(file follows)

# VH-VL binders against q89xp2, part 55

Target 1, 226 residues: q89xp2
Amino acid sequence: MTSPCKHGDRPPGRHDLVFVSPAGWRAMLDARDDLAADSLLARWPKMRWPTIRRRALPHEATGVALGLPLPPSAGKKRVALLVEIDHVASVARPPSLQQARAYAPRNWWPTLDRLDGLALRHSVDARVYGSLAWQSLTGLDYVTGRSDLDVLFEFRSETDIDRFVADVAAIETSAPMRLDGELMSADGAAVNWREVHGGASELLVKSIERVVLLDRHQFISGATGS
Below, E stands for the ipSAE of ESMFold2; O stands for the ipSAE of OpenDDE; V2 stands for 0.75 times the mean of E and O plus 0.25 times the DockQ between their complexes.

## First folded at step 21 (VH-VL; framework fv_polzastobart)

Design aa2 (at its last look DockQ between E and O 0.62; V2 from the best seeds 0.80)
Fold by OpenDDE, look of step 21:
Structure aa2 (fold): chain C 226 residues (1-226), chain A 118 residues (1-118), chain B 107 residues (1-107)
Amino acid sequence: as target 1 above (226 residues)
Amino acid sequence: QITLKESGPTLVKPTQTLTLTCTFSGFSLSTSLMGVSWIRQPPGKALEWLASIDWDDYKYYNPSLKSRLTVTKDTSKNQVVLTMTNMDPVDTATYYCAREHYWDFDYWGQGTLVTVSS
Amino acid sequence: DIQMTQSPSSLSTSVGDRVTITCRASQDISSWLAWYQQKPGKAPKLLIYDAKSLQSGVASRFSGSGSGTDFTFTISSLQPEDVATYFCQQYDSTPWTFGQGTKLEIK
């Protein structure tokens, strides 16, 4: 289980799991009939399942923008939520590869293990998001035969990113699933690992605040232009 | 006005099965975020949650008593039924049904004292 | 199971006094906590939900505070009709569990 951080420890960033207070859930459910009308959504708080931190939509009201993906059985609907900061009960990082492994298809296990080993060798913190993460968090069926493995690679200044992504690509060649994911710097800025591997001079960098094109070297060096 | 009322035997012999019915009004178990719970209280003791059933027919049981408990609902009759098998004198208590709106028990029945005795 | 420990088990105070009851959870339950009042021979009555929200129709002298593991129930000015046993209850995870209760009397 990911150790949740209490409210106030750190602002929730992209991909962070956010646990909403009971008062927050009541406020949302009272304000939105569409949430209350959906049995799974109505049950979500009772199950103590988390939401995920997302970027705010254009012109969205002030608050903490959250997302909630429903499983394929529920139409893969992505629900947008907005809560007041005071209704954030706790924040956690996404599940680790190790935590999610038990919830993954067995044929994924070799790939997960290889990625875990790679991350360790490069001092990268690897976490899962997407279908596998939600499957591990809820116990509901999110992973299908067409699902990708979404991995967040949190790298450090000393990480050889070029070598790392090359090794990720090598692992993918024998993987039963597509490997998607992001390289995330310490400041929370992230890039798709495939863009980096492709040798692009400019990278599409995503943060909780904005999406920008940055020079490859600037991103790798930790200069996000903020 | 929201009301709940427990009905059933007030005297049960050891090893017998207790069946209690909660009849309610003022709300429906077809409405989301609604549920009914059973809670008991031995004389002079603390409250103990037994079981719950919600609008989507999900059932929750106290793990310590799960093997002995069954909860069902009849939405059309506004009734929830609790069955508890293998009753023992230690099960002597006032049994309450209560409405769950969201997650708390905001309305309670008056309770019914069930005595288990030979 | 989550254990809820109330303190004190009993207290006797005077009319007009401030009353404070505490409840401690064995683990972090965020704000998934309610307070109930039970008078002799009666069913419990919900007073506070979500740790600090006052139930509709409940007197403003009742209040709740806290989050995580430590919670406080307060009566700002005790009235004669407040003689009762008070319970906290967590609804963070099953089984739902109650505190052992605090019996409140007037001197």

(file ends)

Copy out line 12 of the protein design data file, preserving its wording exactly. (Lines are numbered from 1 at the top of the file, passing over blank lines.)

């Protein structure tokens, strides 16, 4: 289980799991009939399942923008939520590869293990998001035969990113699933690992605040232009 | 006005099965975020949650008593039924049904004292 | 199971006094906590939900505070009709569990 951080420890960033207070859930459910009308959504708080931190939509009201993906059985609907900061009960990082492994298809296990080993060798913190993460968090069926493995690679200044992504690509060649994911710097800025591997001079960098094109070297060096 | 009322035997012999019915009004178990719970209280003791059933027919049981408990609902009759098998004198208590709106028990029945005795 | 420990088990105070009851959870339950009042021979009555929200129709002298593991129930000015046993209850995870209760009397 990911150790949740209490409210106030750190602002929730992209991909962070956010646990909403009971008062927050009541406020949302009272304000939105569409949430209350959906049995799974109505049950979500009772199950103590988390939401995920997302970027705010254009012109969205002030608050903490959250997302909630429903499983394929529920139409893969992505629900947008907005809560007041005071209704954030706790924040956690996404599940680790190790935590999610038990919830993954067995044929994924070799790939997960290889990625875990790679991350360790490069001092990268690897976490899962997407279908596998939600499957591990809820116990509901999110992973299908067409699902990708979404991995967040949190790298450090000393990480050889070029070598790392090359090794990720090598692992993918024998993987039963597509490997998607992001390289995330310490400041929370992230890039798709495939863009980096492709040798692009400019990278599409995503943060909780904005999406920008940055020079490859600037991103790798930790200069996000903020 | 929201009301709940427990009905059933007030005297049960050891090893017998207790069946209690909660009849309610003022709300429906077809409405989301609604549920009914059973809670008991031995004389002079603390409250103990037994079981719950919600609008989507999900059932929750106290793990310590799960093997002995069954909860069902009849939405059309506004009734929830609790069955508890293998009753023992230690099960002597006032049994309450209560409405769950969201997650708390905001309305309670008056309770019914069930005595288990030979 | 989550254990809820109330303190004190009993207290006797005077009319007009401030009353404070505490409840401690064995683990972090965020704000998934309610307070109930039970008078002799009666069913419990919900007073506070979500740790600090006052139930509709409940007197403003009742209040709740806290989050995580430590919670406080307060009566700002005790009235004669407040003689009762008070319970906290967590609804963070099953089984739902109650505190052992605090019996409140007037001197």